Shannon Cook attends Aquinas Institute and will attend SUNY Brockport. She plans on majoring in Health Sciences. Her mother is Diane Cook, who is employed by the Monroe County Fire and EMS Bureau.

Andrew Mantione attends Brighton High School and will attend RIT. He plans on majoring in Finance. His mother is Elizabeth Mantione, who is employed by the Monroe County Community Hospital.

Jonathan Nemeth attends Fairport High School and will attend the University of Rochester. He plans to major in Chemistry and French. His father is David Nemeth, who is employed by the Monroe County Medical Examiner's Office.

Local 828 second year winners:

Katelyn Armes attends St. John Fisher, majoring in Pharmacology. Her father is Frederick Armes who is employed by the Monroe County Department of Weights and Measures. Katelyn is a $1000.00 winner.

Brittany Gugel attends SUNY Brockport, majoring in Nursing. Her mother is Barbara Fraser-Gugel who is employed at Monroe Community Hospital. Brittany is a $1000.00 winner.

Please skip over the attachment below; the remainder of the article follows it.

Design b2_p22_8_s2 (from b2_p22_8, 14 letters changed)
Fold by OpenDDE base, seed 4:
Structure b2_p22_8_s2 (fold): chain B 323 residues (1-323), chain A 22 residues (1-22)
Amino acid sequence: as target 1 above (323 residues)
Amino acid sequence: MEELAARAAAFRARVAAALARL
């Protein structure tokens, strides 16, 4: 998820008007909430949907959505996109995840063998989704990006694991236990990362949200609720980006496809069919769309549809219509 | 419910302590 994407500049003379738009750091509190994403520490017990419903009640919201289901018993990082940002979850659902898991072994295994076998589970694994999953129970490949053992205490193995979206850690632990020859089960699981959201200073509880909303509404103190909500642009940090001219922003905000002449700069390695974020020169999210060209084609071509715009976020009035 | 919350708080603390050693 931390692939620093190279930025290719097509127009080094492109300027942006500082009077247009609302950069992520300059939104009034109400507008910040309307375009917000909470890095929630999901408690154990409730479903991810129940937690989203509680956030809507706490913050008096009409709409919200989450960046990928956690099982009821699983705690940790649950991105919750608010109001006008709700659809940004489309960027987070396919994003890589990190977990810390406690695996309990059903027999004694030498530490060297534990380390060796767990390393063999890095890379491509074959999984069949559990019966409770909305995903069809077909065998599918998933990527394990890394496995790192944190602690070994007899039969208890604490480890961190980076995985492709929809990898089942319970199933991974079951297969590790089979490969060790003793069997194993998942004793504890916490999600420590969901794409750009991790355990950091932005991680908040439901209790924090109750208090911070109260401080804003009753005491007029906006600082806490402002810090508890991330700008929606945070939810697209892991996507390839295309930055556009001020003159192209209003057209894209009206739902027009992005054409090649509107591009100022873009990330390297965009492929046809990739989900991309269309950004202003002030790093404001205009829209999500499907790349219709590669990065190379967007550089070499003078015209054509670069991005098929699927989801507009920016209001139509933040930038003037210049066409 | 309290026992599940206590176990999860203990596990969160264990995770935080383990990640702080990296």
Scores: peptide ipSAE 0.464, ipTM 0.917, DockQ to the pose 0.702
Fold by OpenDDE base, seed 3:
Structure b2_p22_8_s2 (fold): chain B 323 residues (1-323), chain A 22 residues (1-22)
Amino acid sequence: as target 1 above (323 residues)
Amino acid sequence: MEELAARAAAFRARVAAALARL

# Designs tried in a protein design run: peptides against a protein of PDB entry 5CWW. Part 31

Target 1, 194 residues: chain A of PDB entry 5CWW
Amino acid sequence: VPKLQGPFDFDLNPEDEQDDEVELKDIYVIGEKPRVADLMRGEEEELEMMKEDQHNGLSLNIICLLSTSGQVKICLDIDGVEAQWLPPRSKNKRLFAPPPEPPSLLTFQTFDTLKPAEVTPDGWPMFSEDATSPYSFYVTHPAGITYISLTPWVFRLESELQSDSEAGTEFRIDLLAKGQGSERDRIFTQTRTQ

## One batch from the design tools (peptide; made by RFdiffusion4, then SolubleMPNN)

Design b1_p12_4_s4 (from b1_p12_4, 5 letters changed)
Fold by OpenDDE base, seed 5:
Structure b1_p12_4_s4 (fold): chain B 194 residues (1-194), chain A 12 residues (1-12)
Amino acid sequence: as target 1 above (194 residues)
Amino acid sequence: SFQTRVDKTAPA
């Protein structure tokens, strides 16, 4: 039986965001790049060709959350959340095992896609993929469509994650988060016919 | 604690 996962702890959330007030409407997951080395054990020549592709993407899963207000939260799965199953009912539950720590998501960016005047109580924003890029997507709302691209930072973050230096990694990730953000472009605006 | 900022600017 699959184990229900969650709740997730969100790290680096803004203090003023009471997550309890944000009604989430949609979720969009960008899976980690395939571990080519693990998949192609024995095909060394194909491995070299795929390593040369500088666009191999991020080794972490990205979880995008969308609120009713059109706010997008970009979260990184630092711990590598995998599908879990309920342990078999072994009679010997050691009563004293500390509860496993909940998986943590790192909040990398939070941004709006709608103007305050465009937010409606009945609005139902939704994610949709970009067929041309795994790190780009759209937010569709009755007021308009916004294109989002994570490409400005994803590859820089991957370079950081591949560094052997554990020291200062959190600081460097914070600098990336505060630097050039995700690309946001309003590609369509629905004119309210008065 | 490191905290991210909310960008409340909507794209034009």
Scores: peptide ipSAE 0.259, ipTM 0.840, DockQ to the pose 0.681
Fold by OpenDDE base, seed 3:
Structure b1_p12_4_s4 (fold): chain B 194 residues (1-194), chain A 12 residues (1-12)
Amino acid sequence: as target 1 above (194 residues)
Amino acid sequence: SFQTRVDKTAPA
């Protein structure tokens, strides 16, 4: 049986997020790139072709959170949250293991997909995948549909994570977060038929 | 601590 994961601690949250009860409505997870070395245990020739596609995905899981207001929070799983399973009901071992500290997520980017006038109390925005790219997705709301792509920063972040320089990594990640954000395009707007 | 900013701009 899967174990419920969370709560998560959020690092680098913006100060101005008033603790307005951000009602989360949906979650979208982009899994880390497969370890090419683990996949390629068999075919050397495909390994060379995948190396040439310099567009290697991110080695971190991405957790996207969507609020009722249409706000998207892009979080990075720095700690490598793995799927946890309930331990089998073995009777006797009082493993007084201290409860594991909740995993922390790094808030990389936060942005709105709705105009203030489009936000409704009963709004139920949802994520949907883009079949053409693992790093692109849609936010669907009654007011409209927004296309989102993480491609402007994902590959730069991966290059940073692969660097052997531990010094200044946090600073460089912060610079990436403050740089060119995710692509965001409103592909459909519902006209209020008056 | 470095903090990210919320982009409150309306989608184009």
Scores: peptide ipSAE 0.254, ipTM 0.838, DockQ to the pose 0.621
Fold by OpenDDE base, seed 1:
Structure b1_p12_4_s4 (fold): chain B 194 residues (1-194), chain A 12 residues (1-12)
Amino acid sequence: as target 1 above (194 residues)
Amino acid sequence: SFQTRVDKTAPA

James Arcediano attends MCC, majoring in Psychology and Education. His father is John Arcediano who is employed by the Town of Webster. James is a $500.00 winner.

Unit 7400 second year winners:

Matthew Stevens attends McQuaid Jesuit High School and will attend Niagara College. He plans on majoring in Criminal Justice. His mother is Tina Verno-Stevens who is employed by Monroe County. Matthew is a $1000.00 winner.

Samantha Dunn attends Churchville Chili High School and will attend the University of Tennessee. She plans on majoring in Biology and Pre-med. Her mother is Joanne Dunn who is employed by the Monroe County Health Department. Samantha is a $500.00 winner.